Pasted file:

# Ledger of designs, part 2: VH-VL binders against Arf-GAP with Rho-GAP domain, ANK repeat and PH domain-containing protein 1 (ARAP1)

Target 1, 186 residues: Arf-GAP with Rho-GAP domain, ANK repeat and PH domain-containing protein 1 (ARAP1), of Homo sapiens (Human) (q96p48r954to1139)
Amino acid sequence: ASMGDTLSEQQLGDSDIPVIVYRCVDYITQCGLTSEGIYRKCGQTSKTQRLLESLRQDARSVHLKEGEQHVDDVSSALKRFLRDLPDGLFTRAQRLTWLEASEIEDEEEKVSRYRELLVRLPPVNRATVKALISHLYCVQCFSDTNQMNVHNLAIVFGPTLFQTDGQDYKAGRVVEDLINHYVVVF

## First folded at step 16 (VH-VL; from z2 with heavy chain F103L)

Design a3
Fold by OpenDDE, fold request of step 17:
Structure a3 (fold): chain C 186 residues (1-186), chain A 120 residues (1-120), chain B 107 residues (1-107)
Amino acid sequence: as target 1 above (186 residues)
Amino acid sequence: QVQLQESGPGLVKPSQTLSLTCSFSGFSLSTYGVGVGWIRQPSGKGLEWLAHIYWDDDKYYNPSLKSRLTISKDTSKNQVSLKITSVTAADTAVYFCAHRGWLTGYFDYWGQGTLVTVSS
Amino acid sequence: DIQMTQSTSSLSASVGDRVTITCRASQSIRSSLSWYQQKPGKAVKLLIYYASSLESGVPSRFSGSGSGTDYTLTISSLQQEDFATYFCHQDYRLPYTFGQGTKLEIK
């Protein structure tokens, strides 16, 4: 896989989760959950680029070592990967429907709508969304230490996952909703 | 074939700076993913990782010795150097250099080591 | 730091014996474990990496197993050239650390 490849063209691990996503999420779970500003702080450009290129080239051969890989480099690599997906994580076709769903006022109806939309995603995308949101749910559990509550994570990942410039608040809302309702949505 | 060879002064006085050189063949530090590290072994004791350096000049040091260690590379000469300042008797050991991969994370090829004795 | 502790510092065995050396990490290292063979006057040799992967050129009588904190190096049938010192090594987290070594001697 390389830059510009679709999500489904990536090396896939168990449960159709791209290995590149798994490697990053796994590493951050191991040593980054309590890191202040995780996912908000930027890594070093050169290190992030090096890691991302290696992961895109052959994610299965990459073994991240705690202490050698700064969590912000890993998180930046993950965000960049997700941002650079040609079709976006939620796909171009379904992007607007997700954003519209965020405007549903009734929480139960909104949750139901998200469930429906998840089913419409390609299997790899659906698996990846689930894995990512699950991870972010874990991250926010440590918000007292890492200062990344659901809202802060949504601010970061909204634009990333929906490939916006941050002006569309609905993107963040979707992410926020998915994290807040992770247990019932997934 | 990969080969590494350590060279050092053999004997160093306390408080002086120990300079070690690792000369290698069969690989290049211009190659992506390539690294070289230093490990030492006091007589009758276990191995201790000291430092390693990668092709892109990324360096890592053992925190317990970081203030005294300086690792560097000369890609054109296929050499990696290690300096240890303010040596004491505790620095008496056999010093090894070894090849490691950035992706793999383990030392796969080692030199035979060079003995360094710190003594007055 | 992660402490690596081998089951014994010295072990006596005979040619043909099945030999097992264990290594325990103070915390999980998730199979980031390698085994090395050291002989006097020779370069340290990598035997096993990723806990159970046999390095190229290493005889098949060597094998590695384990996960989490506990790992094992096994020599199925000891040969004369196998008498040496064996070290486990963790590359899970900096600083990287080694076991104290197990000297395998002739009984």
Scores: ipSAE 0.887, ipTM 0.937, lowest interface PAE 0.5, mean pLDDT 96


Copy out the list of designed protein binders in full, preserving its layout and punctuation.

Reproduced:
# Ledger of designs, part 2: VH-VL binders against Arf-GAP with Rho-GAP domain, ANK repeat and PH domain-containing protein 1 (ARAP1)

Target 1, 186 residues: Arf-GAP with Rho-GAP domain, ANK repeat and PH domain-containing protein 1 (ARAP1), of Homo sapiens (Human) (q96p48r954to1139)
Amino acid sequence: ASMGDTLSEQQLGDSDIPVIVYRCVDYITQCGLTSEGIYRKCGQTSKTQRLLESLRQDARSVHLKEGEQHVDDVSSALKRFLRDLPDGLFTRAQRLTWLEASEIEDEEEKVSRYRELLVRLPPVNRATVKALISHLYCVQCFSDTNQMNVHNLAIVFGPTLFQTDGQDYKAGRVVEDLINHYVVVF

## First folded at step 16 (VH-VL; from z2 with heavy chain F103L)

Design a3
Fold by OpenDDE, fold request of step 17:
Structure a3 (fold): chain C 186 residues (1-186), chain A 120 residues (1-120), chain B 107 residues (1-107)
Amino acid sequence: as target 1 above (186 residues)
Amino acid sequence: QVQLQESGPGLVKPSQTLSLTCSFSGFSLSTYGVGVGWIRQPSGKGLEWLAHIYWDDDKYYNPSLKSRLTISKDTSKNQVSLKITSVTAADTAVYFCAHRGWLTGYFDYWGQGTLVTVSS
Amino acid sequence: DIQMTQSTSSLSASVGDRVTITCRASQSIRSSLSWYQQKPGKAVKLLIYYASSLESGVPSRFSGSGSGTDYTLTISSLQQEDFATYFCHQDYRLPYTFGQGTKLEIK
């Protein structure tokens, strides 16, 4: 896989989760959950680029070592990967429907709508969304230490996952909703 | 074939700076993913990782010795150097250099080591 | 730091014996474990990496197993050239650390 490849063209691990996503999420779970500003702080450009290129080239051969890989480099690599997906994580076709769903006022109806939309995603995308949101749910559990509550994570990942410039608040809302309702949505 | 060879002064006085050189063949530090590290072994004791350096000049040091260690590379000469300042008797050991991969994370090829004795 | 502790510092065995050396990490290292063979006057040799992967050129009588904190190096049938010192090594987290070594001697 390389830059510009679709999500489904990536090396896939168990449960159709791209290995590149798994490697990053796994590493951050191991040593980054309590890191202040995780996912908000930027890594070093050169290190992030090096890691991302290696992961895109052959994610299965990459073994991240705690202490050698700064969590912000890993998180930046993950965000960049997700941002650079040609079709976006939620796909171009379904992007607007997700954003519209965020405007549903009734929480139960909104949750139901998200469930429906998840089913419409390609299997790899659906698996990846689930894995990512699950991870972010874990991250926010440590918000007292890492200062990344659901809202802060949504601010970061909204634009990333929906490939916006941050002006569309609905993107963040979707992410926020998915994290807040992770247990019932997934 | 990969080969590494350590060279050092053999004997160093306390408080002086120990300079070690690792000369290698069969690989290049211009190659992506390539690294070289230093490990030492006091007589009758276990191995201790000291430092390693990668092709892109990324360096890592053992925190317990970081203030005294300086690792560097000369890609054109296929050499990696290690300096240890303010040596004491505790620095008496056999010093090894070894090849490691950035992706793999383990030392796969080692030199035979060079003995360094710190003594007055 | 992660402490690596081998089951014994010295072990006596005979040619043909099945030999097992264990290594325990103070915390999980998730199979980031390698085994090395050291002989006097020779370069340290990598035997096993990723806990159970046999390095190229290493005889098949060597094998590695384990996960989490506990790992094992096994020599199925000891040969004369196998008498040496064996070290486990963790590359899970900096600083990287080694076991104290197990000297395998002739009984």
Scores: ipSAE 0.887, ipTM 0.937, lowest interface PAE 0.5, mean pLDDT 96